Welcome to Heavy Blog is Heavy’s feature, “The Anatomy Of.” Taken from the Between The Buried And Me album of the same name, in which the band pays tribute

7 years ago

Welcome to Heavy Blog is Heavy’s feature, “The Anatomy Of.” Taken from the Between The Buried And Me album of the same name, in which the band pays tribute to artists/bands that they feel have most inspired their songwriting, “The Anatomy Of” allows us to hand off the metaphorical microphone to bands so they can talk about their influences. Read more entries from this series here.

The melting pot of musical inspiration that is Umea in Sweden is one of the hottest around. Cult Of Luna will forever prop up piles of history with their unique experiments in metal and story telling. They whet just about every appetite out there with their sonic musings. Moloken make music that branches of from Cult Of Luna’s inspiration itself. Taking a new form and leaning harder on more primal urges and feelings, their brand is thick and somber… but expansive and foreboding too.

When we premiered the video for “Beginning of the End”, we helped showcase a drifting, bittersweet musical piece. One that was a chillingly perfect finale to All Is Left To See. The album itself is it’s own entity comprised of twisting, turning pieces. Curiousity got the better of us and we had to ask the band themselves just what kind of inspirations took them to this point, musically.

Nicklas: Alice Cooper – Killer (1971)

The Alice Cooper group really affected me as a kid. I remember lying in my bed and was blown away bythe raw songs and the raw photos of the band! Alice’s voice together with the ruff guitars and melodic bass lines made me realize that this is what I want to do! Songs like “Halo of Flies” and “Dead Babies” really scared me, but in the same time i wanted more. The Alice Cooper group had a naive and a bit sloppy style that I loved and still do. Dennis Dunnaway is a underrated bass player that deserves more recognition! He is one of my bass heroes and got me interested to the instrument. If Moloken can have the same effect on a nine year old kid that Alice Cooper had on me, I can die happy!

Patrik: Mayhem – Wolf’s Lair Abyss EP (1997)

It really has it all. With extremely raw and punishing production and weird experimental approach to their craft while at the same time being so aggressive. The band themselves says they probably went too far and should have toned it down a notch. I love it. Including the drums that sounds like he’s hitting old rusty pots instead of cymbals. Brilliant and underrated guitar player too with a vocalist who’s really pushing the boundaries of the genre into what even the black metal scene deems unlistenable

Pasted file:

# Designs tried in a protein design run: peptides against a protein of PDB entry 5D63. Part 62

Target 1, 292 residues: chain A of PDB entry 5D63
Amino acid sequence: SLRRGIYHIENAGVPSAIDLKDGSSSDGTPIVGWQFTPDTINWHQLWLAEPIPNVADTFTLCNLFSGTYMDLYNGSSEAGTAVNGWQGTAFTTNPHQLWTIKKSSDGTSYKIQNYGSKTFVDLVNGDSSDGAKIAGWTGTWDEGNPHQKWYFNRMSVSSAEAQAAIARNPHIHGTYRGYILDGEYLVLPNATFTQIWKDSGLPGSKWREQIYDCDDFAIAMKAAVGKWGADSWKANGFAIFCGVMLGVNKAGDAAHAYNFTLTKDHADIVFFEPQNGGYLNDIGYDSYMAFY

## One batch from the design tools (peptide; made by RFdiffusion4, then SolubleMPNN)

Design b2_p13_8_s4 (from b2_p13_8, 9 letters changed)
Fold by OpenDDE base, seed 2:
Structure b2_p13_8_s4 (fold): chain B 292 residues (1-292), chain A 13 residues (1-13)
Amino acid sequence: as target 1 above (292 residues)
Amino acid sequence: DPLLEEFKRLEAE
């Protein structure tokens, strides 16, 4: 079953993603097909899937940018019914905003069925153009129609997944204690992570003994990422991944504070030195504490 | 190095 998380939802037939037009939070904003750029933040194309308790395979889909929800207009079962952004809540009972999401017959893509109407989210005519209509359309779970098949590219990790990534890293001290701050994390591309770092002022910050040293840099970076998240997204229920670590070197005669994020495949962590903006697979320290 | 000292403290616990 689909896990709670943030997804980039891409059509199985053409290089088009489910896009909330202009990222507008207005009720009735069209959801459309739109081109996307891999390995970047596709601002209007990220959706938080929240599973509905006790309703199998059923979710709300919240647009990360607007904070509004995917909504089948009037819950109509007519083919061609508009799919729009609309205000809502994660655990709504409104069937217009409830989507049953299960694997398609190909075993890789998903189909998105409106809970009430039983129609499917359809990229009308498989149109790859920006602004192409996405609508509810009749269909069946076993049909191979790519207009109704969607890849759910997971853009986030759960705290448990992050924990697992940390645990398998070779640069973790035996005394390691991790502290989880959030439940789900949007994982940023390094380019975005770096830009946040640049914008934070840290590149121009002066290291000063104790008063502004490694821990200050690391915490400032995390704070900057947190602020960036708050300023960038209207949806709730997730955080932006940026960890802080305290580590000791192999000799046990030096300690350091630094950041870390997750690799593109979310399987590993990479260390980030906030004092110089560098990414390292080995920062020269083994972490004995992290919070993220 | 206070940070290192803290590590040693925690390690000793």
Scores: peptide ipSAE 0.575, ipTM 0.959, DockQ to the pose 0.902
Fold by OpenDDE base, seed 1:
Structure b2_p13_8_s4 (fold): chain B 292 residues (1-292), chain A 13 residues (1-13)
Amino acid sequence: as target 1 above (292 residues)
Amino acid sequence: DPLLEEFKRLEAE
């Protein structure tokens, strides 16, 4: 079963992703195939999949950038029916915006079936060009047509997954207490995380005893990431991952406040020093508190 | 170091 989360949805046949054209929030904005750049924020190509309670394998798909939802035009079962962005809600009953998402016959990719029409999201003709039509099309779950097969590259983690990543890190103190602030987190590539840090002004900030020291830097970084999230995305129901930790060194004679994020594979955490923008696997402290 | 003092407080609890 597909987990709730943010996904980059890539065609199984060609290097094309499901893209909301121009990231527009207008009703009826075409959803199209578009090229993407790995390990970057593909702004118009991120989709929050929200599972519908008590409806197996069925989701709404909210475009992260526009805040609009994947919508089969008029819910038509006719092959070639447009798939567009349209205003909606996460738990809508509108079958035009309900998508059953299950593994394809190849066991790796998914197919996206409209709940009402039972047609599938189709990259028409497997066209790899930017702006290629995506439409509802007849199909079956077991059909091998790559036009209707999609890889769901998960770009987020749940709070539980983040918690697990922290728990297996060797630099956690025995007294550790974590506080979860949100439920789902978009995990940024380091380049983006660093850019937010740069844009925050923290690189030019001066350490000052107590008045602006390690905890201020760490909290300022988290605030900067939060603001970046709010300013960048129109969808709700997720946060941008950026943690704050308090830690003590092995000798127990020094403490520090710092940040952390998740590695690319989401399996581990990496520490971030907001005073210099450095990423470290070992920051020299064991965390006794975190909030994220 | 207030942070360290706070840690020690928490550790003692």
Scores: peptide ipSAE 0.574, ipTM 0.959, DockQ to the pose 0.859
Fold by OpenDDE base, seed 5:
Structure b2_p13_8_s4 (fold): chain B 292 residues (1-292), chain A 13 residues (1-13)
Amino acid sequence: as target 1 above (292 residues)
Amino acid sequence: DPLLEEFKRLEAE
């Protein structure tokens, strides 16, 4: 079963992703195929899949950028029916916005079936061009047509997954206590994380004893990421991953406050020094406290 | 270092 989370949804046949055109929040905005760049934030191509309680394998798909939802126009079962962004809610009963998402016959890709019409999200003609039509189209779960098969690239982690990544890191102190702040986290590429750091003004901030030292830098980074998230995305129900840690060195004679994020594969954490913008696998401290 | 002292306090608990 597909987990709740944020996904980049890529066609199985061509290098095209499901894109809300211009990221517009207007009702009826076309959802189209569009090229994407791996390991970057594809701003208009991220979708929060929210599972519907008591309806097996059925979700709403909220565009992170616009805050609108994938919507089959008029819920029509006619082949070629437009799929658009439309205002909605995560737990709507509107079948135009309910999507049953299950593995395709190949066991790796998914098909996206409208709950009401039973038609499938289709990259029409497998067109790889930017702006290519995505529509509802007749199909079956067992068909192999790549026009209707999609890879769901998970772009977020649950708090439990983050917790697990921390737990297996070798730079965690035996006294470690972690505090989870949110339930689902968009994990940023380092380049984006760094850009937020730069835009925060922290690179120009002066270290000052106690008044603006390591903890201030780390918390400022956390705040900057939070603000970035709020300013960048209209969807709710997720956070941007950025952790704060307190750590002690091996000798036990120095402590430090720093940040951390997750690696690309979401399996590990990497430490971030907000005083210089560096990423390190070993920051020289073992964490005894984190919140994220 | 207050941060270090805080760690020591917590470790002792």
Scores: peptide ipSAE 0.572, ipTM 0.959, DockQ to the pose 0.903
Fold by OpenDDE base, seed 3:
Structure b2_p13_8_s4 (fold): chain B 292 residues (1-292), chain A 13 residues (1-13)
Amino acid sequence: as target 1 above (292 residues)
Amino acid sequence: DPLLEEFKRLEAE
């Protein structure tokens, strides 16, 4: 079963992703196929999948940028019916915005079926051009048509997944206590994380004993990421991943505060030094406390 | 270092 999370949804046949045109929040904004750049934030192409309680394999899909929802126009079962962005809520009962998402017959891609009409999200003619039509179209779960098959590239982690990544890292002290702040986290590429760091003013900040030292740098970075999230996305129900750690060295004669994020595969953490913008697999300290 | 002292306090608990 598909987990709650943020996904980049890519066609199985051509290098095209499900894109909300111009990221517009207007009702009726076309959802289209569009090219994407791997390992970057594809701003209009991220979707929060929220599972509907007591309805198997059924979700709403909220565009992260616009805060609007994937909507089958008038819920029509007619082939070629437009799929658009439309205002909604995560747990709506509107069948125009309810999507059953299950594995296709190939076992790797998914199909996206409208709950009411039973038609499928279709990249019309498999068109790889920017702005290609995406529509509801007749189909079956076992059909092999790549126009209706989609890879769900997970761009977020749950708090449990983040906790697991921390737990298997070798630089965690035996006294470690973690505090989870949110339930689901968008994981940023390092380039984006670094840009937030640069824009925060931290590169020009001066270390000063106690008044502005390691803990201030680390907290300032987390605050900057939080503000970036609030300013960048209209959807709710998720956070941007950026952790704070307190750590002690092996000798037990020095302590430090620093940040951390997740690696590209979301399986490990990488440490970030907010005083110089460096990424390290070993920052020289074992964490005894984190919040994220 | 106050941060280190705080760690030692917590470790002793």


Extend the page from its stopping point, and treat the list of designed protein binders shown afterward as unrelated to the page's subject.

Kristoffer: Breach – Venom (1999)


The Swedish band Breach with their album Venom is one of the most influential and important records for me. Growing up mostly a metal head, when I discovered this record (and the band) it literally blew my mind showing a crossover hardcore band turned so dark. Playing fierce and really on the edge music with the emotions bursting out of each song. And I remember I loved the production even though it was really different from the usual clean and boring metal productions I had come to be used to. It has such depth and I loved that every instrument played such a crucial part in the sound. And then the songs, I mean shit! Heavy and fast, progressive and experimental, dark and twisted and rhythmic. In other words, totally fucking awesome.

Jakob: Virus – The Black Flux (2008)

Although I have many different artists and works to draw upon, I think the major influence for me when making music in this band has thus far been The Black Flux with Virus. I’ve been interested in most of Carl-Michael Eides works ever since Written In Waters with Ved Buens Ende, but what makes me enjoy and gets inspired by The Black Flux is that its purpose and method gets narrowed down track by track: To perpetuate a weird and fascinating journey into alien, secluded and brooding surroundings, both of the mind and of a physical world. I can understand why Stalker (1979) had such a big impact on Virus’ songwriting, as The Black Flux depicts that sensation of weirdness, confusion and fear of the unknown like in the movie. And since I enjoy music that have this overwhelming sensation of something unexplainable, terror (like the origins of death metal) or confusing motions this album is a No.1 in that department.

Matt MacLennan

Published 7 years ago